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Some aspects of interactivity between endocrine and immune systems required for successful reproduction

Overview of attention for article published in Reproductive Biology and Endocrinology, April 2015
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  • Average Attention Score compared to outputs of the same age
  • Above-average Attention Score compared to outputs of the same age and source (53rd percentile)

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2 Facebook pages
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1 Google+ user

Citations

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3 Dimensions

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12 Mendeley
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Title
Some aspects of interactivity between endocrine and immune systems required for successful reproduction
Published in
Reproductive Biology and Endocrinology, April 2015
DOI 10.1186/s12958-015-0020-5
Pubmed ID
Authors

Andrea Weghofer, Eric Himaya, Vitaly A Kushnir, David H Barad, Emanuela Lazzaroni-Tealdi, Yao Yu, Yan-Guang Wu, Norbert Gleicher

Abstract

In successful reproduction, endocrine and immune systems closely interact. We here attempt to further elucidate the relationship between androgen levels, systemic activation of the immune system and reproductive success in infertile women, utilizing 2 distinct infertile patient cohorts. In Group 1, we investigated 322 women (ages 38.6 +/- 5.4 years) at initial presentation; in Group 2 125 women undergoing in vitro fertilization (169 IVF cycles, ages 38.9 +/- 5.5 years). In Group 1, we assessed androgens and an immune panel, previously demonstrated to discriminate between activated quiescent immune systems; in Group 2, utilizing the same immune panel, we investigated whether immune system activation relates to embryo quality in IVF cycles. No individual immune test within the immune panel was associated with androgen levels. The total/free testosterone ratio (TT/FT) was, however, significantly associated with presence of gammopathies (in IgG, IgM, IgA, IgE; P = 0.026). Surprisingly, immune system activation was associated with significantly improved embryo quality (P = 0.008), a finding persistent after adjustment for age and repeat IVF cycles (P = 0.006). Association of immune system activation with improved embryo quality concurs with previously reported immune activation in association with normal functional ovarian reserve (FOR) and normal androgen levels, while, counter intuitively, hypoandrogenism and low FOR are associated with lack of immune system activation. Mild immune system activation, therefore, likely appears essential for establishment of pregnancy, and may be regulated by androgens.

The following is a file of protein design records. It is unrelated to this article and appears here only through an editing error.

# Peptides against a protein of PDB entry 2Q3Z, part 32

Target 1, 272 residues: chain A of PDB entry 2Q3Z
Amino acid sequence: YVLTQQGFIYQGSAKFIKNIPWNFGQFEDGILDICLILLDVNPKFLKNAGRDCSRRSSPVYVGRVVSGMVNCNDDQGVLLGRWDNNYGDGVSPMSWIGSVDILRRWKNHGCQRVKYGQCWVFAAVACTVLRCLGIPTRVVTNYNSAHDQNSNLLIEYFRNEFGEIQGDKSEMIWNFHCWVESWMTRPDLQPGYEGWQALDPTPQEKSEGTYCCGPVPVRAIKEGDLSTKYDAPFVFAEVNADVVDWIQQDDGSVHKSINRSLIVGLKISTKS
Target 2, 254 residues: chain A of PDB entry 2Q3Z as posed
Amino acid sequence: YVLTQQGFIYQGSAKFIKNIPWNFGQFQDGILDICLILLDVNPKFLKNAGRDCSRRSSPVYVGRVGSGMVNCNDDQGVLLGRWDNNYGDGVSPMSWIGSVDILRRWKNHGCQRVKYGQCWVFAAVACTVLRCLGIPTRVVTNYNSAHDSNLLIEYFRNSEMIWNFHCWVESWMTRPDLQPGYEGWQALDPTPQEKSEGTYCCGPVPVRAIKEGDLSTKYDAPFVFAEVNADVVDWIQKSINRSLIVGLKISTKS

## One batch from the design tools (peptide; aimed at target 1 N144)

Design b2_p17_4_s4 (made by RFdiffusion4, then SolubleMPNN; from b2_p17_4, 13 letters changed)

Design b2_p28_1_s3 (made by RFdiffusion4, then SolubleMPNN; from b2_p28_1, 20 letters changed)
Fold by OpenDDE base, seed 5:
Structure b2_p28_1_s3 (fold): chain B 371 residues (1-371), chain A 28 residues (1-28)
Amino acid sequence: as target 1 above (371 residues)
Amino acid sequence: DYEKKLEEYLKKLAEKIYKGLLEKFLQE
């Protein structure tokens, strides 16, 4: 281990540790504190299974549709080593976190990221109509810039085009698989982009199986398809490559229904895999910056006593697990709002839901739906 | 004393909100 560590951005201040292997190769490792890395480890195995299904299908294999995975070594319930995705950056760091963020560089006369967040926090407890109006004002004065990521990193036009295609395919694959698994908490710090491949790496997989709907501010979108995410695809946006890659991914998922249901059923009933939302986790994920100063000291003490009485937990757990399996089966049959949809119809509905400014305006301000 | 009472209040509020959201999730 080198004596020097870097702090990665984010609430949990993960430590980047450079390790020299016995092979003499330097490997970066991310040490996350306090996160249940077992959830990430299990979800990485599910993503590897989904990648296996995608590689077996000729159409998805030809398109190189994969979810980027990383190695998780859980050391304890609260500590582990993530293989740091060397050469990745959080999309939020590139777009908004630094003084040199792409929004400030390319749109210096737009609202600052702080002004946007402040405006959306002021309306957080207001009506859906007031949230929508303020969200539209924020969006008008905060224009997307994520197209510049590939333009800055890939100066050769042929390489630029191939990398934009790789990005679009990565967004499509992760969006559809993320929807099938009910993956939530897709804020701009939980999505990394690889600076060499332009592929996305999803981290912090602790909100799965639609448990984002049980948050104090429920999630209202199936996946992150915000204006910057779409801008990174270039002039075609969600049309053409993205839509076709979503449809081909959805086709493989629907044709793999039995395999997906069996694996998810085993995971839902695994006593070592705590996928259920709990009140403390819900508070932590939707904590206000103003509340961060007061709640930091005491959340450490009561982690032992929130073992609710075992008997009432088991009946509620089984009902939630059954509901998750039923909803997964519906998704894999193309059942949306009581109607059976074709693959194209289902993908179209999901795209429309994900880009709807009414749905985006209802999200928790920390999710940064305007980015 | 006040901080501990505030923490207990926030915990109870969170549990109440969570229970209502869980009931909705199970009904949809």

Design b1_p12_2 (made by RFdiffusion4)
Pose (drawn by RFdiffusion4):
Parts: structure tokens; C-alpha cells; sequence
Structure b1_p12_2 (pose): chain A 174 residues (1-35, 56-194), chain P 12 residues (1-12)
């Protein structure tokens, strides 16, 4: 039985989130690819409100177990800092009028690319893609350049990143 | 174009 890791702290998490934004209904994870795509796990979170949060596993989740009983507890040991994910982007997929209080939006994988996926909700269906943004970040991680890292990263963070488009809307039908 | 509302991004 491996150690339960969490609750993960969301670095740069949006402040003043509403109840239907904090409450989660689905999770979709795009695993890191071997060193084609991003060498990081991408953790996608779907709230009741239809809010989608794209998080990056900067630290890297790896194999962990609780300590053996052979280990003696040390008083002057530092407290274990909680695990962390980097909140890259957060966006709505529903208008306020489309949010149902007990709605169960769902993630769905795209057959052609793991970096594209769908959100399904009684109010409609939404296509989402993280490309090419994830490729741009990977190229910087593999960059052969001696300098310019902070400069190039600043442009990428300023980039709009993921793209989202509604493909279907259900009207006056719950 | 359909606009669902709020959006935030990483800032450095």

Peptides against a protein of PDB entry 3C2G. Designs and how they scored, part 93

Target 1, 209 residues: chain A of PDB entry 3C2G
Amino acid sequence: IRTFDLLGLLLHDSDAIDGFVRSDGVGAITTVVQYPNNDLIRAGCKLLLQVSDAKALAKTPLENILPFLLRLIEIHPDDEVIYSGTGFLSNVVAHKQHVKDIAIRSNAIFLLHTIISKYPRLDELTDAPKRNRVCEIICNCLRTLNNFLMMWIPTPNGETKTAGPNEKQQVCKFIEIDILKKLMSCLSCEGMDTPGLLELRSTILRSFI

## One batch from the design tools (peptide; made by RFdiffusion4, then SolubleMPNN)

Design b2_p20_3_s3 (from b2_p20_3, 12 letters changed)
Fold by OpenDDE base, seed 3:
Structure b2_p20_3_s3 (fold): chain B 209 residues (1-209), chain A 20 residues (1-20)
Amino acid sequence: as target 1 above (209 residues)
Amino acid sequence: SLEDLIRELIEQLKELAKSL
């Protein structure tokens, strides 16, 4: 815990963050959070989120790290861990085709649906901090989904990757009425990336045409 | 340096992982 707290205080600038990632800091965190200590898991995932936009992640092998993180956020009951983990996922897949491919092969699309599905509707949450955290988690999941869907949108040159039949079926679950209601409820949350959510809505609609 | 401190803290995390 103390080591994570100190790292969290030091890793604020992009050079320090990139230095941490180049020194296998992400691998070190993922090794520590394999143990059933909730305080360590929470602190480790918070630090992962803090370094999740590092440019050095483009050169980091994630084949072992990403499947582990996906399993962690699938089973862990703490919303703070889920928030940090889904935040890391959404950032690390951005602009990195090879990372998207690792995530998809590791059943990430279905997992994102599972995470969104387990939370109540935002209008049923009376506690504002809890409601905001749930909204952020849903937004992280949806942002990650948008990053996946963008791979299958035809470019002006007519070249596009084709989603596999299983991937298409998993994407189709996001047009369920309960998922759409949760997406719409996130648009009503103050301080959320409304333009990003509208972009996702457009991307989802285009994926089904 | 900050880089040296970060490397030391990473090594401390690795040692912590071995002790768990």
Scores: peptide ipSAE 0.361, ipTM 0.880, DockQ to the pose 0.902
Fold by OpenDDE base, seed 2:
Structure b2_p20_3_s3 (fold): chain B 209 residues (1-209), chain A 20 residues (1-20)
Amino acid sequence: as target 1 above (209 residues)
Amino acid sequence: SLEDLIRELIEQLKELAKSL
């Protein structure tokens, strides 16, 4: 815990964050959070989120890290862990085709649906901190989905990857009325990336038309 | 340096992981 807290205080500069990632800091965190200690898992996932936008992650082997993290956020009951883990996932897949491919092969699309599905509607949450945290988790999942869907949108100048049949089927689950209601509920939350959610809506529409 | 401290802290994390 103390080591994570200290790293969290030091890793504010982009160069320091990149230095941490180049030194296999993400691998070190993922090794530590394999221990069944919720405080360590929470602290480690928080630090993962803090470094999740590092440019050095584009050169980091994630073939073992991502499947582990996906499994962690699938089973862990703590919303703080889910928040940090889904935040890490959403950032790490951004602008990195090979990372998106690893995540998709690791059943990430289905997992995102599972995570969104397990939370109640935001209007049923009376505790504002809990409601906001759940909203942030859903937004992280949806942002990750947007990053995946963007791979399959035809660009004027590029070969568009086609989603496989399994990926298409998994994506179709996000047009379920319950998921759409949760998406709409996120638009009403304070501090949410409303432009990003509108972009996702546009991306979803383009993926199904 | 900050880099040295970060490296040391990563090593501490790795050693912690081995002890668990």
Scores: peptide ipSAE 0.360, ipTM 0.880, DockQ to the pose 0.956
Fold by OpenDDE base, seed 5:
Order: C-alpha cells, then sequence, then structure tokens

Mendeley readers

The data shown below were compiled from readership statistics for 12 Mendeley readers of this research output. Click here to see the associated Mendeley record.

Geographical breakdown

Country Count As %
Unknown 12 100%

Demographic breakdown

Readers by professional status Count As %
Student > Bachelor 3 25%
Researcher 2 17%
Unspecified 1 8%
Student > Doctoral Student 1 8%
Student > Ph. D. Student 1 8%
Other 3 25%
Unknown 1 8%
Readers by discipline Count As %
Medicine and Dentistry 4 33%
Biochemistry, Genetics and Molecular Biology 2 17%
Agricultural and Biological Sciences 2 17%
Unspecified 1 8%
Immunology and Microbiology 1 8%
Other 1 8%
Unknown 1 8%

Attention Score in Context

This research output has an Altmetric Attention Score of 2. This is our high-level measure of the quality and quantity of online attention that it has received. This Attention Score, as well as the ranking and number of research outputs shown below, was calculated when the research output was last mentioned on 25 May 2015.
All research outputs
#2,358,356
of 5,141,487 outputs
Outputs from Reproductive Biology and Endocrinology
#127
of 303 outputs
Outputs of similar age
#76,918
of 158,653 outputs
Outputs of similar age from Reproductive Biology and Endocrinology
#7
of 15 outputs
Altmetric has tracked 5,141,487 research outputs across all sources so far. This one has received more attention than most of these and is in the 51st percentile.
So far Altmetric has tracked 303 research outputs from this source. They receive a mean Attention Score of 4.6. This one has gotten more attention than average, scoring higher than 56% of its peers.
Older research outputs will score higher simply because they've had more time to accumulate mentions. To account for age we can compare this Altmetric Attention Score to the 158,653 tracked outputs that were published within six weeks on either side of this one in any source. This one is in the 48th percentile – i.e., 48% of its contemporaries scored the same or lower than it.
We're also able to compare this research output to 15 others from the same source and published within six weeks on either side of this one. This one has gotten more attention than average, scoring higher than 53% of its contemporaries.